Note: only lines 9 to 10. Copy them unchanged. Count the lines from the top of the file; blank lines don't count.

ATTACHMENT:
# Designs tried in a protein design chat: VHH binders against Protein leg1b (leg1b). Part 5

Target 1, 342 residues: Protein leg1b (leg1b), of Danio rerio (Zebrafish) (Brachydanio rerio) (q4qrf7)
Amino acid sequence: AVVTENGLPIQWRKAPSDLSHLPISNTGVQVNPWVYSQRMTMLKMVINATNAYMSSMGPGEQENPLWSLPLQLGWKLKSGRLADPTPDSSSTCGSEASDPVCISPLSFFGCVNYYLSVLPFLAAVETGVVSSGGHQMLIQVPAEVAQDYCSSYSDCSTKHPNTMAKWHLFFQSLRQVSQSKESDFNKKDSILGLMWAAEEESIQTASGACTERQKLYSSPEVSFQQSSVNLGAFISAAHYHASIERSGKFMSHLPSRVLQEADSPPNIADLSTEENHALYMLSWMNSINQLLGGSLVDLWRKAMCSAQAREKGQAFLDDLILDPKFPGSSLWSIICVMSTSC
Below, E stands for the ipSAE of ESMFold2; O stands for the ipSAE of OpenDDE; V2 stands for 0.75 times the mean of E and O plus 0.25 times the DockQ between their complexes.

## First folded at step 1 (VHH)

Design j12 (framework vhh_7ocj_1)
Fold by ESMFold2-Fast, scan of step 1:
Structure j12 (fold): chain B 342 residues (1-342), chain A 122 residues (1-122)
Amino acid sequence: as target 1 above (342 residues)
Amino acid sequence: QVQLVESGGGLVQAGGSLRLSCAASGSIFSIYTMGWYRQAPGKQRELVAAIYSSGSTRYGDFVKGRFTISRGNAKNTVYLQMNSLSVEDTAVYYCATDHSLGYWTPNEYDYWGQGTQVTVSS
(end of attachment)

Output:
Amino acid sequence: as target 1 above (342 residues)
Amino acid sequence: QVQLVESGGGLVQAGGSLRLSCAASGSIFSIYTMGWYRQAPGKQRELVAAIYSSGSTRYGDFVKGRFTISRGNAKNTVYLQMNSLSVEDTAVYYCATDHSLGYWTPNEYDYWGQGTQVTVSS